The Car Insurance industry has tripped across a brilliant piece of marketing that will allow them to track the driving habits of all their customers. I believe these driver-tracking devices hook into your car’s computer system (the diagnostic port). They most likely have GPS capability and a cellular interface to send data back to your insurer. The driver tracking devicesÂ track your driving habits, and you can see how well you are doing (online), and you get a discount for installing it on your car, which sounds lovely.
If I put on my aluminum foil hat (i.e. take a paranoid point of view), I find it interesting to hear rights and freedoms lovers (as should we all) complaining about how much information the government collects from them when folks sign up for these kinds of invasive programs without batting an eye.
Allegedly the insurance companies in Canada that have these devices claim that they will not use this data to punish drivers, and that may be the case now, but it won’t remain that way.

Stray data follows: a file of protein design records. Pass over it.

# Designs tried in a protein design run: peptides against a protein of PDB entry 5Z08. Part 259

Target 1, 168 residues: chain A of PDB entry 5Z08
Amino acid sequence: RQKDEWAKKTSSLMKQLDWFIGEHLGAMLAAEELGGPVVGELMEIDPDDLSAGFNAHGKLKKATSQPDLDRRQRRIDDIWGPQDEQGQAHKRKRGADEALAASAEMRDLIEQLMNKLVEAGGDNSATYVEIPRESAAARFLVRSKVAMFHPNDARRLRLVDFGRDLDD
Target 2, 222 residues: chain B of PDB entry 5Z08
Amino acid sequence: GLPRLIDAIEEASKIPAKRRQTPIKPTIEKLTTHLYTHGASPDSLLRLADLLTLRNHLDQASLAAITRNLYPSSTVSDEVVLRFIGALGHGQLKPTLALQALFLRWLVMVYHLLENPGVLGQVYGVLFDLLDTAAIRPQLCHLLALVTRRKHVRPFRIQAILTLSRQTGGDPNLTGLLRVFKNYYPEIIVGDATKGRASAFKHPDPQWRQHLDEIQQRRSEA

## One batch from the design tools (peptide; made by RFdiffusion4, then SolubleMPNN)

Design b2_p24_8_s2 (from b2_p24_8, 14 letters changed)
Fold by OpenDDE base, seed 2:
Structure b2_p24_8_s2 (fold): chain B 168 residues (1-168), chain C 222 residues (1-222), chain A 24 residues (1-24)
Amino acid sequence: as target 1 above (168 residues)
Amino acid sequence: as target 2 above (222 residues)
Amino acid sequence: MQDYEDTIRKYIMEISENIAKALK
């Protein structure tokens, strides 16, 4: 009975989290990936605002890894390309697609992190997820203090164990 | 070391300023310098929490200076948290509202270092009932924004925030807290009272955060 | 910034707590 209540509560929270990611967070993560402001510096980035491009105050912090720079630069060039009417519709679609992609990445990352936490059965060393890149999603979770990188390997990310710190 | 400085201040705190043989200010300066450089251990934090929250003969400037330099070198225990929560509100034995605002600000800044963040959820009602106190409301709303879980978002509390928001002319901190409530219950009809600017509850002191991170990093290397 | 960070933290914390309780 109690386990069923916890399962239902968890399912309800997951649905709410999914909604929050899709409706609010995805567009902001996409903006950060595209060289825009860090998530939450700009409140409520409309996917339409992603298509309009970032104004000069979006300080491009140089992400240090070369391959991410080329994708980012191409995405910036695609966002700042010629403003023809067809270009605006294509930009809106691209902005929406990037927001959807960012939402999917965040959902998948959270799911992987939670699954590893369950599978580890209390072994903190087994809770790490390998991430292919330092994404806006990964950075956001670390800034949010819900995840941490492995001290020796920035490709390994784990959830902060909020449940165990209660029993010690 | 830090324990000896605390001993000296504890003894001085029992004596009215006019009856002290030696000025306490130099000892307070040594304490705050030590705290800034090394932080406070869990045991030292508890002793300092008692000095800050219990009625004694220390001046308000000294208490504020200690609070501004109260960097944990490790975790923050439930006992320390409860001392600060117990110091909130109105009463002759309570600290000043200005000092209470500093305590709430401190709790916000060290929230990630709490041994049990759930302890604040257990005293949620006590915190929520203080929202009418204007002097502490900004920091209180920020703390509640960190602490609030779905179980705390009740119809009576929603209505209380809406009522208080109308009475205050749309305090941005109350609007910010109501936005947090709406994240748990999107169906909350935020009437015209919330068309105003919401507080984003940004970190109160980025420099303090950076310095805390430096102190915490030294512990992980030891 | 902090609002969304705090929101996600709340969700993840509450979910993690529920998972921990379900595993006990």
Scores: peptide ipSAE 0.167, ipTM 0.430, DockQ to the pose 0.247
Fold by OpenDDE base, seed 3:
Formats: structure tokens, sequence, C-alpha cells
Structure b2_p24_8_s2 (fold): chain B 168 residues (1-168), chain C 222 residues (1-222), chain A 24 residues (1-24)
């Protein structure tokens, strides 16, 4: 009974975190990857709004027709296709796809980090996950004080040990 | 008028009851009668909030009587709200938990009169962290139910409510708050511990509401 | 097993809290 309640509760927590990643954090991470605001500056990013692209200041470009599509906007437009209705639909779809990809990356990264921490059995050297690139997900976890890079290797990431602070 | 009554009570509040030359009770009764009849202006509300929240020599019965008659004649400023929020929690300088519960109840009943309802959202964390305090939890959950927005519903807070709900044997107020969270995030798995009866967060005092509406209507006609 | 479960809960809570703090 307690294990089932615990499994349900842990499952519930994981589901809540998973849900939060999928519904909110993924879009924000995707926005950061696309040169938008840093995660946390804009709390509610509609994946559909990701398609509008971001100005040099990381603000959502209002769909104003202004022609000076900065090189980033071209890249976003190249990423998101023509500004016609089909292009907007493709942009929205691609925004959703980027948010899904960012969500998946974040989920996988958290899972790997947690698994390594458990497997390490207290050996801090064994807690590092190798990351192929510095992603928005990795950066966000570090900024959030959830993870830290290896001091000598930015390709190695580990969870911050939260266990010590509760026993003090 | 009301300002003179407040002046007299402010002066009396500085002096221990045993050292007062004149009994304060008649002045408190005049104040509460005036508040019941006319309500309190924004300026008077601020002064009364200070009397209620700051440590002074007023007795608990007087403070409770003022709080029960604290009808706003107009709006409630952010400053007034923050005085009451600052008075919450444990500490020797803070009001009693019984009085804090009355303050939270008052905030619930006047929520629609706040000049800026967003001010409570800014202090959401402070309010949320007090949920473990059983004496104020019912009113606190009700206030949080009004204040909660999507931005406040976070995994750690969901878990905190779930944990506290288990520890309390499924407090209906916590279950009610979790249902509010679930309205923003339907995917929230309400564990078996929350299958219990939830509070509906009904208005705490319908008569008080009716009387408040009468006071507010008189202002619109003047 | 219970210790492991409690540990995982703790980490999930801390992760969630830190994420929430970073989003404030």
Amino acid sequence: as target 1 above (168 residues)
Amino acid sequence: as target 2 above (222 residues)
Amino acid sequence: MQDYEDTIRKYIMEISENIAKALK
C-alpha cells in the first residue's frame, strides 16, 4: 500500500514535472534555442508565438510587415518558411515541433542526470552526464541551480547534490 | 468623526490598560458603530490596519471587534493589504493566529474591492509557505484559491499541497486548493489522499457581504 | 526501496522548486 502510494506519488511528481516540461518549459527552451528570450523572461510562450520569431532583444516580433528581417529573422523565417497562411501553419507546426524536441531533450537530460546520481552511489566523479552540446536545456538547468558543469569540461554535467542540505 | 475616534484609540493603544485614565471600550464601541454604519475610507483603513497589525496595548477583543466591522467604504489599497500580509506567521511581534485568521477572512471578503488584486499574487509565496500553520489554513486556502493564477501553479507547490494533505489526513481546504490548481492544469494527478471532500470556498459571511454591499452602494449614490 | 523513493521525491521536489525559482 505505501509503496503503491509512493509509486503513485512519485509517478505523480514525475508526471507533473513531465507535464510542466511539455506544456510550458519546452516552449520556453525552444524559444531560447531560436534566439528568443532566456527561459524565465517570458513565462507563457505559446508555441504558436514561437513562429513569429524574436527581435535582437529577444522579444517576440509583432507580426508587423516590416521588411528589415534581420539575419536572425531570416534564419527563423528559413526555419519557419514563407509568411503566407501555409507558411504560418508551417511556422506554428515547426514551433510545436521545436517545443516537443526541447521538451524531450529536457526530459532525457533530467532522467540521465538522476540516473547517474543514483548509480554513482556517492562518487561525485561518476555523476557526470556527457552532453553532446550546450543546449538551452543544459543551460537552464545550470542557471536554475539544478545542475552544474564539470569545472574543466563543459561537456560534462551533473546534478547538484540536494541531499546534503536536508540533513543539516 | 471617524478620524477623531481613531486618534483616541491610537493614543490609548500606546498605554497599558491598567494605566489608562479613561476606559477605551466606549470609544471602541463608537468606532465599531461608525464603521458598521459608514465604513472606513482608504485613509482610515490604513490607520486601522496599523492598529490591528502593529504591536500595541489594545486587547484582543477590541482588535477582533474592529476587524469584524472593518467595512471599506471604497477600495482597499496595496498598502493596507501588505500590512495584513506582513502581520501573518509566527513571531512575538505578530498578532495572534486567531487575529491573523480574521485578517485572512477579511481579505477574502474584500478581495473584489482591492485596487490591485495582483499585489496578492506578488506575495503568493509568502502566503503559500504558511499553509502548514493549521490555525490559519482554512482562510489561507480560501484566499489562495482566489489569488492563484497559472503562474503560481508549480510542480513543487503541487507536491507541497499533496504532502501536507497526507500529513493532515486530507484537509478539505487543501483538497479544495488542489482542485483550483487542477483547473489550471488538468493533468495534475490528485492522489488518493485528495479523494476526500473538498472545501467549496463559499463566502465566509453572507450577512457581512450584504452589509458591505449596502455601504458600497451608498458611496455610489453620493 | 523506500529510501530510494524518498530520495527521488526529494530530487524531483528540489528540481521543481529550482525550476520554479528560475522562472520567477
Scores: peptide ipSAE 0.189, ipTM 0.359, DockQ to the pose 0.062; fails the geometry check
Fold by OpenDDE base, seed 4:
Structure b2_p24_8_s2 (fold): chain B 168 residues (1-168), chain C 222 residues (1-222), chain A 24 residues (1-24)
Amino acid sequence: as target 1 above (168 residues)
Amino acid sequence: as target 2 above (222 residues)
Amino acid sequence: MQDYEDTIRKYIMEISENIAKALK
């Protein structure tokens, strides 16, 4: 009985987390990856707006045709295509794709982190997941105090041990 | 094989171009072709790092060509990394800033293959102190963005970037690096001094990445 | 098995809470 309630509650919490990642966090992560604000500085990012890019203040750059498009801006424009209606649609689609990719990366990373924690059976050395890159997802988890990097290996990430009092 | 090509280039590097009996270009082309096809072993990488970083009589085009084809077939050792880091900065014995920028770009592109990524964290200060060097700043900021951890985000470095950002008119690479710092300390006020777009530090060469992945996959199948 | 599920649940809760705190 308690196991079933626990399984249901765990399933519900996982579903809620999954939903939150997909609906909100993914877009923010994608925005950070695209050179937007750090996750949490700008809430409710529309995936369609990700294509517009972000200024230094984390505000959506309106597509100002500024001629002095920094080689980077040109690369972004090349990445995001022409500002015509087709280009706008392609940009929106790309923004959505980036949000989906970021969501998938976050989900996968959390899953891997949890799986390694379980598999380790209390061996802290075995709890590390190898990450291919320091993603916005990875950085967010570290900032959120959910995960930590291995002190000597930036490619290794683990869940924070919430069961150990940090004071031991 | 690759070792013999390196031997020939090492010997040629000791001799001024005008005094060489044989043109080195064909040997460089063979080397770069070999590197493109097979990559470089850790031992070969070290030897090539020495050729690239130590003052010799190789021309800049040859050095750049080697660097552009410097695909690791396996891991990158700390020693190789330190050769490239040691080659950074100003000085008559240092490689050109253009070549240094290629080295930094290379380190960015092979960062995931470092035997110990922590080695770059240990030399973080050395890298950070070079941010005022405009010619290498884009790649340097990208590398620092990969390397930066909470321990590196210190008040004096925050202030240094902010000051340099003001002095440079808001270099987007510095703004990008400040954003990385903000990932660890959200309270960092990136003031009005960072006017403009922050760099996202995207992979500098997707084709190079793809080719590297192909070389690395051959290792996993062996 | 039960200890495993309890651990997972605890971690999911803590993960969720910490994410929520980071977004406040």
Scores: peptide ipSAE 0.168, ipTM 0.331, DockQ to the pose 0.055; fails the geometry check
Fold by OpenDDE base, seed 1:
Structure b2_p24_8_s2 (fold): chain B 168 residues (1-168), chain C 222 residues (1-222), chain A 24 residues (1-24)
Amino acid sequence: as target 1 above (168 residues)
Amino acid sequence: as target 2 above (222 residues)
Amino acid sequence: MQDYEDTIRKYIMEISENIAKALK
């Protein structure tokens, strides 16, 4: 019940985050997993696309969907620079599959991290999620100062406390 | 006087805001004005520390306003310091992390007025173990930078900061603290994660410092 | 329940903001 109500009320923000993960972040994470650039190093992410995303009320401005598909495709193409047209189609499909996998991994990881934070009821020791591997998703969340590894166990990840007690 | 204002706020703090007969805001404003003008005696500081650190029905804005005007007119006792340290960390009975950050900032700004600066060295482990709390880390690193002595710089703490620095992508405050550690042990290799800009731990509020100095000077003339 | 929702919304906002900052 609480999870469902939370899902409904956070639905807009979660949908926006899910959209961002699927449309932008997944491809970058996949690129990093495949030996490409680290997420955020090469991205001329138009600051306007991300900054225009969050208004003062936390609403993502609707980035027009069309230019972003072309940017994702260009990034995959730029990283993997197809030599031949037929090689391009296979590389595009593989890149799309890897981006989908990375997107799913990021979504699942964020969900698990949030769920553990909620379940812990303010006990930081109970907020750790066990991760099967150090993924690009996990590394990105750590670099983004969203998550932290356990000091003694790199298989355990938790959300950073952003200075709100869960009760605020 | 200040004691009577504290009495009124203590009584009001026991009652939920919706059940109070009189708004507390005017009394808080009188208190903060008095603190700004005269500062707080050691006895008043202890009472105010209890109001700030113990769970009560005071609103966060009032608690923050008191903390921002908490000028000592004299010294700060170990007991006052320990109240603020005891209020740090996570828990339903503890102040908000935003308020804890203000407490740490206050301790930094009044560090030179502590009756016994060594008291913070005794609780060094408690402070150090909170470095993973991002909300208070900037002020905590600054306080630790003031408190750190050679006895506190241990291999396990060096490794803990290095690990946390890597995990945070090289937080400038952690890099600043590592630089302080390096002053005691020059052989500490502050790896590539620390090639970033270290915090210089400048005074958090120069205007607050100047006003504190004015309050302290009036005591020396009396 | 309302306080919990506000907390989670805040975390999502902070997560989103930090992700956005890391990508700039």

If I were collecting specific data about driving habits, I would start doing some analysis on the number of times drivers:
- Slam on the brakes (yes, that data is there already, your car already tracks pressure on the brake pedal)
- Breaks speed limits and where (do you do 120 KM/hr on highways or worse 80 km/hr in school zones), if the device has a GPS in it, how hard is it to figure this out?
- Went to bars and drove afterwards (no, that doesn’t prove guilt, but it doesn’t paint a pretty picture either).
- How well you maintain your car.
Am I Just Being Paranoid?
Don’t think this can happen? Haven’t you noticed all of this great “directed advertising” Google has been giving you? Data collection about you goes on pretty much all day long, and the folks collecting the data aren’t supposed to use it for nefarious reasons, but what is stopping them? Even sex toys are collecting data on folks.
Yes, I sound like a paranoid privacy nut, but in this situation, I don’t believe that these “money-saving devices” are only for “monitoring purposes”. I will pass on them until I am forced to install one (and yes, I believe that in the future, that might be the case). Â However, I think it is a brilliant idea for insurance companies to understand their customers’ driving habits better.
Is this just me being paranoid?